We have two UNESCO-accredited sites on our doorstep – Panna Tiger Reserve and the 11th-century Khajuraho temples…
Despite our proximity to the Panna Tiger Reserve, we haven’t actually set ourselves up as a wildlife resort. Our aim is to carry out community conservation and we encourage guests to pause and experience this wonderful area.
The Sarai at Toria is a destination in itself. I think we are able to offer more activities than any of the other lodges in the area helped by our proximity to two UNESCO-accredited sites – Panna and the 11th-century Khajuraho temples. Some guests have stayed two weeks and done something different every day. Other than tiger safaris and trips to Khajuraho, we offer many things; delightful boat rides, bike rides – we have these old-fashioned sit up and beg bicycles – yoga, country walks and day trips to some stunning rocky waterfalls. There are fabulous Gupta-era temples practically embedded in the forest where nobody ever goes. One guest described it as her Indiana Jones experience!
The rooms consist of eight thatched-roof mud cottages replicating a local village and flanked by natural vegetation. Sometimes you’re woken by peacocks calling and lulled to sleep by the cries of jackals. We have the luxury of an expansive land that enables these spacious abodes of around 900 square feet. That’s bigger than the apartment we once lived in. That being said, we’ll never extend. We didn’t want to build something that the local communities would feel too in awe of especially as all our staff are from the area. Plus, we’re both from wildlife conservation backgrounds therefore it’s really important to keep the carbon footprint as low as possible. We host around 10-12 people at a time, no different to a gathering of friends – the idea is that we have a party every day.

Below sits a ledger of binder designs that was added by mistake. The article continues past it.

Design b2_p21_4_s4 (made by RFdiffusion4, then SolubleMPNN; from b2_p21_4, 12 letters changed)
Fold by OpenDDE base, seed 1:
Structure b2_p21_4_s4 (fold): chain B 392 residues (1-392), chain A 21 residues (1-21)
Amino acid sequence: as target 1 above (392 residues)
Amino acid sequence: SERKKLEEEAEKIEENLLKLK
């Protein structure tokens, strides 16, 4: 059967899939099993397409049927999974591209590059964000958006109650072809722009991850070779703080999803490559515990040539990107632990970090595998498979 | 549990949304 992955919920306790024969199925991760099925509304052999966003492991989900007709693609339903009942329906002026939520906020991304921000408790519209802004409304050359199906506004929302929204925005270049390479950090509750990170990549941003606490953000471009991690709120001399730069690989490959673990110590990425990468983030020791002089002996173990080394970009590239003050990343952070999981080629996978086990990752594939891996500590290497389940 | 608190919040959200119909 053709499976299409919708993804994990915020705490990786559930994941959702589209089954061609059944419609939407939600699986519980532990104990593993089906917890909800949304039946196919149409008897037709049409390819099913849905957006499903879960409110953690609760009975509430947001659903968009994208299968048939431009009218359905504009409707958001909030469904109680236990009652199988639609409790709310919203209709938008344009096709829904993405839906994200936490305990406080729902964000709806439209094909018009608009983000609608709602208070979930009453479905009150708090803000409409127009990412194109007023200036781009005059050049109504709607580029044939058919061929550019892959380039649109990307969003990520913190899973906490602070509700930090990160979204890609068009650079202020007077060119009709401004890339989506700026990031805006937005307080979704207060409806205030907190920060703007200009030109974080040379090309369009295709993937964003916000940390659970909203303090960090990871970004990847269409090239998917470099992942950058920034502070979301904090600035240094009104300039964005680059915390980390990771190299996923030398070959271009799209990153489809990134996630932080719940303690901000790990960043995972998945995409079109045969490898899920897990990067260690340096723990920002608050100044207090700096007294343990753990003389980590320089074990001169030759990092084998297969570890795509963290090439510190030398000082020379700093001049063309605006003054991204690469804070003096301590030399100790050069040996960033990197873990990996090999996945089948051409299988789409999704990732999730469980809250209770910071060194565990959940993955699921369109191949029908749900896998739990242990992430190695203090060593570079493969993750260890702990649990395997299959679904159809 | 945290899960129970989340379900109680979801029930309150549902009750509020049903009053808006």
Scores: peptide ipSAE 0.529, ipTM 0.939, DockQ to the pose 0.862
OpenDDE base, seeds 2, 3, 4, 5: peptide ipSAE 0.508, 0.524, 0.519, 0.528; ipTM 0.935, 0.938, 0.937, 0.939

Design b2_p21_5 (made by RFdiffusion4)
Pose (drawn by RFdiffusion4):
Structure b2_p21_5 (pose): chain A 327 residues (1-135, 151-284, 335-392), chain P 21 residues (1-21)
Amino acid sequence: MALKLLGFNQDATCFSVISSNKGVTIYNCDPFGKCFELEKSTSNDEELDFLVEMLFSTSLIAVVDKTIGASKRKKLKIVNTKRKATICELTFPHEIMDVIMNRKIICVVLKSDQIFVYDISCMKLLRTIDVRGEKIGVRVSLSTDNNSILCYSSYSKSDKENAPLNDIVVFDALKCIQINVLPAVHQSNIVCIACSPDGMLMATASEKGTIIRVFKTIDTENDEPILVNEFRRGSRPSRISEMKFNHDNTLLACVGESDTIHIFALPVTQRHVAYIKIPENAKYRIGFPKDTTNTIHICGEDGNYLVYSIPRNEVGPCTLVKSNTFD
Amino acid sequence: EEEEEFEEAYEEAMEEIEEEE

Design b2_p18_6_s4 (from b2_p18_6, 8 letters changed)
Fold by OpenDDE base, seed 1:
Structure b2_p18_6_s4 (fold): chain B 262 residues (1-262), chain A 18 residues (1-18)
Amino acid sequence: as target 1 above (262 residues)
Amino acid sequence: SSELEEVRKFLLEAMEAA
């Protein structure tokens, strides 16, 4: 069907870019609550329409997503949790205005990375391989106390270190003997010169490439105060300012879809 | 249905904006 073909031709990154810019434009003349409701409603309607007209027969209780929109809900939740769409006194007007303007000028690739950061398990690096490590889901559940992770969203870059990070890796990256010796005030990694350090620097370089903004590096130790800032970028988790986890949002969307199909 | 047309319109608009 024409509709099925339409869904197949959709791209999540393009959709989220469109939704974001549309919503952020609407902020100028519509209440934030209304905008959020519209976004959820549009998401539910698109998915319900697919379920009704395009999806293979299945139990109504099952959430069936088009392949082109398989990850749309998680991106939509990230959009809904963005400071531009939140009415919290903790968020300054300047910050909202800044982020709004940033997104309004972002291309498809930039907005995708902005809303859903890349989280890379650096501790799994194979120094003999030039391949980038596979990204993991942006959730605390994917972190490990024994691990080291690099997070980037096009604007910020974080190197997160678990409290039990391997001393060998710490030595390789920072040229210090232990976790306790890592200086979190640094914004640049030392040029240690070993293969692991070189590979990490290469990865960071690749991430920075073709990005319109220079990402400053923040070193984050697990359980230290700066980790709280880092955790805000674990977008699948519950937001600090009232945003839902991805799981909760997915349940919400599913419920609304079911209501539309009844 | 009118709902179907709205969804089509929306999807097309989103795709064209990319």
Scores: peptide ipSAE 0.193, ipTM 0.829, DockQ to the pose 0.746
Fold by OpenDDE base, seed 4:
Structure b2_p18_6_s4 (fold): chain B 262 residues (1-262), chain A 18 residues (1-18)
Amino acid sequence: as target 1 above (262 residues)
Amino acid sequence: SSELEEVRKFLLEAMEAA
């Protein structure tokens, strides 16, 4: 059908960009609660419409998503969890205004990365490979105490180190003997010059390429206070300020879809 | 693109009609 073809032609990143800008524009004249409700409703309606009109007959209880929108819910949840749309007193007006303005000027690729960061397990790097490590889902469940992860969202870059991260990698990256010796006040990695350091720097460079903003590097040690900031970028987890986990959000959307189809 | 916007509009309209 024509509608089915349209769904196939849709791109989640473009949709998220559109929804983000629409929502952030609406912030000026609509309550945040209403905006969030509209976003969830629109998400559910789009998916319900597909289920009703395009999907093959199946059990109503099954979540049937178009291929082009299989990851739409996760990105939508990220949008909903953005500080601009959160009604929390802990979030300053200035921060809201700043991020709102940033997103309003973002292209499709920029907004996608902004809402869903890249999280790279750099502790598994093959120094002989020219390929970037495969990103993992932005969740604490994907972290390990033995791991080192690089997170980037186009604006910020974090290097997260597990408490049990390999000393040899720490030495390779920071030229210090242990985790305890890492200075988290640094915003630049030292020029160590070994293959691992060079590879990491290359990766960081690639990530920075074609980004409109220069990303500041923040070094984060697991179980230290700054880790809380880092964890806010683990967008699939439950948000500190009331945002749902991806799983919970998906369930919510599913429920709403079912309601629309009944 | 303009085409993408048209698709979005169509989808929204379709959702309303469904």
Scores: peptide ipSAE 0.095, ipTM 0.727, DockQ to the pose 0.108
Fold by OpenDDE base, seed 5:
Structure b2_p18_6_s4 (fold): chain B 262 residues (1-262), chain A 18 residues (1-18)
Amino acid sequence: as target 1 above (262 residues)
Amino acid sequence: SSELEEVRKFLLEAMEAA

We always try to eat outside perhaps in the company of langur monkeys with this lovely view of the Ken River. We have a kitchen garden growing salad and herbs to accompany homemade pasta and quiches for lunch. All our bread, biscuits, croissants and jams are made from scratch and we even make our own soft cheese. In the evening its mainly Indian food from Raghu’s family home in western Madhya Pradesh. He’s the main star in the kitchen. His food is superb, so much so that people always complain about putting on weight when they come here. He cooks this delicious dal with Maharashtrian origins that has sugar, coconut, gur (boiled sugar cane) and nimbu (lemon/lime). Raghu though is famous for his desserts. He does this soufflé grand manière pudding, which is to die for.